Apple Configurator Tips and Tricks

Apple Configurator is the tool Apple supplies (for free) for managing large quantities of iPads. It relies on a wired USB connection and can sync with up to 30 iPads at one time (so long as you have the right USB hardware, like a a iPad charge and sync box).

The advantages of using it are:

  • You can update iOS on multiple iPads at the same time
  • You can use it to install VPP app (so long as the iPads are in ‘supervised’ mode), and have the facility to retrieve the app codes at a later date
  • It’s much faster than using iTunes
  • You can specify a bespoke lock screen on all your iPads, including putting the device name on it
  • It can name iPads sequentially (i.e. iPad 1, iPad 2 etc) by the order you plug them in when in ‘prepare’ mode
  • When a device is ‘supervised’, you get all sorts of extra restrictions available to you, such as the ability to turn off Game Centre and Messages
  • You can install enrolment profiles and configuration profiles easily

The disadvantages of it/things to bear in mind are:

  • It can be a bit crashy, especially when you’re plugging in a lot of devices
  • When a device is supervised, you cannot then plug it into iTunes or iPhoto on any computer.  This limits using the USB cable to move data on and off the device, except in Configurator.
  • VPP apps can only be installed with ‘supervised’ mode and have to updated via Configurator
  • It can sometimes come up with cryptic error messages if you’re not quite using it in the correct way

It’s important to understand how Configurator works before trying to use it.  Apple do a useful video, and Fraser Speirs and Bradley Chambers do a great couple of podcast episodes about Configurator.

However, here are a few of my tips and tricks:

  • Don’t try setting up 30 iPads at the same time.  When Configurator ‘supervises’ a device, it wipes iOS and reinstalls this. If you’re doing this with 30 iPads, I’ve found that Configurator crashes and quits.  About 8 seems to work fine.
  • Updating apps on multiple iPads seem to work fine.  Bradley Chambers has a great tip on easily finding those updated apps.
  • When installing enrolment profiles, make sure that you install a wifi profile first, otherwise it won’t work.  Then just check the iPad is awake and connected to wifi before installing that profile.
  • If you install a profile which restricts installing apps (thus removing the App Store off the iPads), you won’t be able install updates via Configurator.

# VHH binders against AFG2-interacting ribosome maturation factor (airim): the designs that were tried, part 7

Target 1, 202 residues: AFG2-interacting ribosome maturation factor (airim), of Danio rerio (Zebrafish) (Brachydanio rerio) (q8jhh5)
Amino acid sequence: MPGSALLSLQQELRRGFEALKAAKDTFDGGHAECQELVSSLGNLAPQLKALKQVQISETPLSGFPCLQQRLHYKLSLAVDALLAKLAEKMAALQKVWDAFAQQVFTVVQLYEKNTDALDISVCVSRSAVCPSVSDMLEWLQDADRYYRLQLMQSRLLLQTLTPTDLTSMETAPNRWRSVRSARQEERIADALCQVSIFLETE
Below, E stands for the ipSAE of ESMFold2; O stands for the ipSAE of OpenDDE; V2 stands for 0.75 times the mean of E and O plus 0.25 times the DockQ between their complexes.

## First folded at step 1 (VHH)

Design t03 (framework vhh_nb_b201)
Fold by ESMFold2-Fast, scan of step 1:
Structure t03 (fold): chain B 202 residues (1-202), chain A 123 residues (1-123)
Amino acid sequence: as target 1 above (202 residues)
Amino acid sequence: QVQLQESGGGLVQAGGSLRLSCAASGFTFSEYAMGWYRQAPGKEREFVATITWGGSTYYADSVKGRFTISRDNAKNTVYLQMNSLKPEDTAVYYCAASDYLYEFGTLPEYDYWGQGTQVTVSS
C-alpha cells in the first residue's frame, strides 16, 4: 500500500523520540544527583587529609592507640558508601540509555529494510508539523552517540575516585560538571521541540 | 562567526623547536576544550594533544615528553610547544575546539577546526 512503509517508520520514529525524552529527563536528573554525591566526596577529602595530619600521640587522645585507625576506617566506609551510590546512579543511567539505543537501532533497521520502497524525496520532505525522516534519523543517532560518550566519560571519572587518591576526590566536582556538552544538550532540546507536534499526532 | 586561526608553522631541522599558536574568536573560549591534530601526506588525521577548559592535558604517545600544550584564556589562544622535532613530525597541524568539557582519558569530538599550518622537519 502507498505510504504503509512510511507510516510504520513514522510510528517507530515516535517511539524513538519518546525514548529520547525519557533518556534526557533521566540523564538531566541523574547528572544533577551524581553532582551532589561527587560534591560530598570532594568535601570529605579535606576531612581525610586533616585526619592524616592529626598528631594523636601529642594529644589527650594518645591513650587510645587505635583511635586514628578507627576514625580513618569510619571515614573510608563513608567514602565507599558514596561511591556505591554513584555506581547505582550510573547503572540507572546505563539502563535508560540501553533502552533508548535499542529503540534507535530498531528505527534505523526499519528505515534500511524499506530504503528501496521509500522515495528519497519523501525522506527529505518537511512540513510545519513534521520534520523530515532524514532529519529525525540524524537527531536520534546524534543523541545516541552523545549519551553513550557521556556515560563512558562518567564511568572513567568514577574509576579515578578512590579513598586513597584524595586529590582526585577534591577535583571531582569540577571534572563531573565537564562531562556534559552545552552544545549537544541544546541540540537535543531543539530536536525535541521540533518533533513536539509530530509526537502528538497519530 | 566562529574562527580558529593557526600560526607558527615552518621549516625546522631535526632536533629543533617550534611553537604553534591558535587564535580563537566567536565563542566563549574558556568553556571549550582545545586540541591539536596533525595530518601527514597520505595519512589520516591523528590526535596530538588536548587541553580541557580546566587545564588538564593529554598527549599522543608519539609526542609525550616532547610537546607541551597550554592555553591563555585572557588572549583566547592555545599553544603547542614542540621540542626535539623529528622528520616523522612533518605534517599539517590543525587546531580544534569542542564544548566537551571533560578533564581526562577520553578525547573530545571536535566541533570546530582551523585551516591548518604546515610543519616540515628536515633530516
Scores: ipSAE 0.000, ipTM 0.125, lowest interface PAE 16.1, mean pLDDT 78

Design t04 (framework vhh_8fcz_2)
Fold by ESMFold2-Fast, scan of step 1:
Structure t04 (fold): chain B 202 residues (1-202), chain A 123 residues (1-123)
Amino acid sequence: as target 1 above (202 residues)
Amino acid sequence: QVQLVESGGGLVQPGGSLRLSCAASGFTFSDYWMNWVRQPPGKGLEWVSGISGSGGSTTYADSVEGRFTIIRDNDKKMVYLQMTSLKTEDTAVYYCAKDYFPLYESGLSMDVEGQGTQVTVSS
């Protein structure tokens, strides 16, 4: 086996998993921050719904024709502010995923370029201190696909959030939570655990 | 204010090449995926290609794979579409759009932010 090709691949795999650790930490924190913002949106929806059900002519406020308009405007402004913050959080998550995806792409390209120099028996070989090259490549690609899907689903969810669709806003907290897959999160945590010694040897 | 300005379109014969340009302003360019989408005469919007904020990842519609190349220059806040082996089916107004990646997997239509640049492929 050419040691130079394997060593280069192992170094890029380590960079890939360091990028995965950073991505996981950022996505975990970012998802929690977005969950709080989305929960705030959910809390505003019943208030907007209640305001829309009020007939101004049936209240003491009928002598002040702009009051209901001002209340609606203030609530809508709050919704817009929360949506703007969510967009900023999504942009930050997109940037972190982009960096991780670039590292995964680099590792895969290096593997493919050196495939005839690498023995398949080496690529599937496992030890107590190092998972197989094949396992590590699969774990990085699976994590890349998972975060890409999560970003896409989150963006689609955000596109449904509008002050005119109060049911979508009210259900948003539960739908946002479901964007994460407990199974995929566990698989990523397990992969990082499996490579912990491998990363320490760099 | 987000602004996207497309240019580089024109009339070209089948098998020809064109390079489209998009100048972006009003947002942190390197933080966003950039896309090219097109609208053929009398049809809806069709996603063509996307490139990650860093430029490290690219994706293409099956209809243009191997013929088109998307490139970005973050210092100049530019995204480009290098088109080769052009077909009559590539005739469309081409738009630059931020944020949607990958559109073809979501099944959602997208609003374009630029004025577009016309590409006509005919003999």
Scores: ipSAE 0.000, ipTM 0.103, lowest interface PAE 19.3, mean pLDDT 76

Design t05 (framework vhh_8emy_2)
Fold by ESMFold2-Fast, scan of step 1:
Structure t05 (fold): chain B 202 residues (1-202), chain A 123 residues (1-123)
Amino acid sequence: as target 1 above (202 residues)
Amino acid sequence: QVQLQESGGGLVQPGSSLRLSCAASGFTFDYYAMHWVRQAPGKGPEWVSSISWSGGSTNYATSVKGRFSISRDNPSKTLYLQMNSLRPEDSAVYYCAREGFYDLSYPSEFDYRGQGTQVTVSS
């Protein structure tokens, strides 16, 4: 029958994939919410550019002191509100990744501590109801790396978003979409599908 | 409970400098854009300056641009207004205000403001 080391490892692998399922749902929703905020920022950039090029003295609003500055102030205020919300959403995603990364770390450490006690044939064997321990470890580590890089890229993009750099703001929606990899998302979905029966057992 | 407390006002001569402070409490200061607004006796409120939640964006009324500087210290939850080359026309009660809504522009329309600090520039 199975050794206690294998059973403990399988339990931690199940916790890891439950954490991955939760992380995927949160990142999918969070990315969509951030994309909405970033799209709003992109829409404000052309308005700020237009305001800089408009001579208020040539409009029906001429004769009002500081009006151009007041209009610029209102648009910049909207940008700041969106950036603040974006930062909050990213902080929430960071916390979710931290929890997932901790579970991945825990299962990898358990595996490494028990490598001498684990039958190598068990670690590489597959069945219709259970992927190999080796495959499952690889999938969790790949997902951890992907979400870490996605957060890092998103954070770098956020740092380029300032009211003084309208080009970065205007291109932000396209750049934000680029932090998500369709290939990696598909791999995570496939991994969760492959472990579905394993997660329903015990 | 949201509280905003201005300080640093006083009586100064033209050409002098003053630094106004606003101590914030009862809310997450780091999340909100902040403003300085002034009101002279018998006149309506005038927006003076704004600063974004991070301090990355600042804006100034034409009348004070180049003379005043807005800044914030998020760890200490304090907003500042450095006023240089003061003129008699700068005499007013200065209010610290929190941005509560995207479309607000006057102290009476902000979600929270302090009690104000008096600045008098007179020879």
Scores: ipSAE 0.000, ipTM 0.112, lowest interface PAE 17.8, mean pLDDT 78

• Never ever have iTunes and Configurator open at the same time.  Otherwise you’ll end up with an iPad in recovery mode and will have to restore it in iTunes before using it in Configurator.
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Fixing slow SMB shares in Finder

Hmm.  That’s quite a geeky title.  Maybe I should expound a little bit…

SMB stands for Server Message Block, which is a networking protocol used for accessing files and stuff on a Windows server.  It’s proprietary to Microsoft, so the rest of the world has developed their own ways of using it, more specifically with a technology called Samba.  Apple made use of Samba in OSX until 10.7, where they replaced it with their own version.  The good thing about all this is that, basically, a Mac is able to connect to a Windows file share right out of the box.  The bad thing is that Apple’s implementation of SMB is not altogether nor entirely wonderful.  In fact, it has the tendency to be a bit slow and unreliable.

At school we are still using a Windows server for file sharing, which means that all the Macs access the shared drives using SMB.  But recently the unreliability has become increasingly annoying: taking ages just to browse the contents of files, being unable to delete or move files (because Finder kept complaining that the file in question was already in use by someone else), and not being able to edit files.  Not great.

The options were to buy another Mac server and use that for file sharing (because it could share via SMB, AFP and WebDAV)).  Or try and find a solution on the Internet.

Thankfully, the Internet (via macosx.com) has answered.

I found that if I edited the /etc/nsmb.conf file as follows:

echo notify_off=yes >> /etc/nsmb.conf

it seemed to fix it.  Yay!

AppleTV Revisited

Today I helped run some iMovie training for teachers at school, which was fun.  Part of that involved rigging up a MacBook Pro to a projector in our training room, which also has an AppleTV connected to it. I was presenting Keynote slides, but also wanted to occasionally mirror an iPad to demo how to use apps like Educreations to do basic storyboarding.  I was using Reflector to set up an AirPlay receiver, but it struck me that I should just use the AppleTV instead.  After all, Mountain Lion lets you mirror your Mac’s screen to an AppleTV.

My problem with AppleTV from before was that the aspect ratios seemed to go a bit wrong when mirroring 4:3 content vs 16:9.  I tried fiddling with the projector’s aspect ratio and putting it on some sort of widescreen zoom mode made a difference.  However, I then installed an update on the AppleTV and set the projector to good old 4:3 (rather than ‘auto’) and it all seemed to work!  Mirrored 4:3 iPads filled the screen, but also Keynote slides too!

So maybe AppleTV works better than I originally thought!